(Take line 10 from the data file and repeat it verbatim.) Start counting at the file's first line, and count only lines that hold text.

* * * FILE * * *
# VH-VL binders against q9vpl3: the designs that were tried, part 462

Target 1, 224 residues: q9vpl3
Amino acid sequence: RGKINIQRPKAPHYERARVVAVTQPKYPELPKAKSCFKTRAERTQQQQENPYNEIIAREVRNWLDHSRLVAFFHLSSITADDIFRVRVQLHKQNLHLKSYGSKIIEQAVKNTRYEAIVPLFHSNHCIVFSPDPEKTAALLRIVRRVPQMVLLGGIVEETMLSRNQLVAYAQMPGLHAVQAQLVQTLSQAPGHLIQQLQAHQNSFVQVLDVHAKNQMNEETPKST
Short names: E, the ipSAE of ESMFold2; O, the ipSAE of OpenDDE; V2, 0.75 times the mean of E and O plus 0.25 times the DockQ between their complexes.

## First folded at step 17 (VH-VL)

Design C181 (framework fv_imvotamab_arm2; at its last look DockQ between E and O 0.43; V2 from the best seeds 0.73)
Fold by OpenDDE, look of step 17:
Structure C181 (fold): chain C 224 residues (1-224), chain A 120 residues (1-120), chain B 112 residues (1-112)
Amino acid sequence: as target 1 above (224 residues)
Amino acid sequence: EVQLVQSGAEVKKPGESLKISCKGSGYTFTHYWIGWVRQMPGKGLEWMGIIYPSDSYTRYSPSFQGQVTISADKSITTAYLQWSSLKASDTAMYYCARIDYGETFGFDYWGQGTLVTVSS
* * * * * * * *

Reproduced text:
Amino acid sequence: EVQLVQSGAEVKKPGESLKISCKGSGYTFTHYWIGWVRQMPGKGLEWMGIIYPSDSYTRYSPSFQGQVTISADKSITTAYLQWSSLKASDTAMYYCARIDYGETFGFDYWGQGTLVTVSS